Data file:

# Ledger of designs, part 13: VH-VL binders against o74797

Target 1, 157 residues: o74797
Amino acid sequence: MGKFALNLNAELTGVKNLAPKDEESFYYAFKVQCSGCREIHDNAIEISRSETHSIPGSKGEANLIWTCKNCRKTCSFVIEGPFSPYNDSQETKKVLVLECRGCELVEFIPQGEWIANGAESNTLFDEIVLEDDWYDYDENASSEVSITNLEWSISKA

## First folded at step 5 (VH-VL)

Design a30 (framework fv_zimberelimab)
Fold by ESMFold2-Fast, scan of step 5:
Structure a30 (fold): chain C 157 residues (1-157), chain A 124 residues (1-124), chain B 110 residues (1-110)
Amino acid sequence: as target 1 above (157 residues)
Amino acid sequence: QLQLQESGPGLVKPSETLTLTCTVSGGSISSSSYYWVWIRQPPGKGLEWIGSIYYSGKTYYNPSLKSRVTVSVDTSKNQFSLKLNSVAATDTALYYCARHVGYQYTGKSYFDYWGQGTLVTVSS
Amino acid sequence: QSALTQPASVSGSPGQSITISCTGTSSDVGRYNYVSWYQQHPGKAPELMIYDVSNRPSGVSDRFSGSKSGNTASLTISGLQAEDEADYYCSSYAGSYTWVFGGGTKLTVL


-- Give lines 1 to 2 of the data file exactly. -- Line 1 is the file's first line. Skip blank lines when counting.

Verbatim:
# Ledger of designs, part 13: VH-VL binders against o74797

Target 1, 157 residues: o74797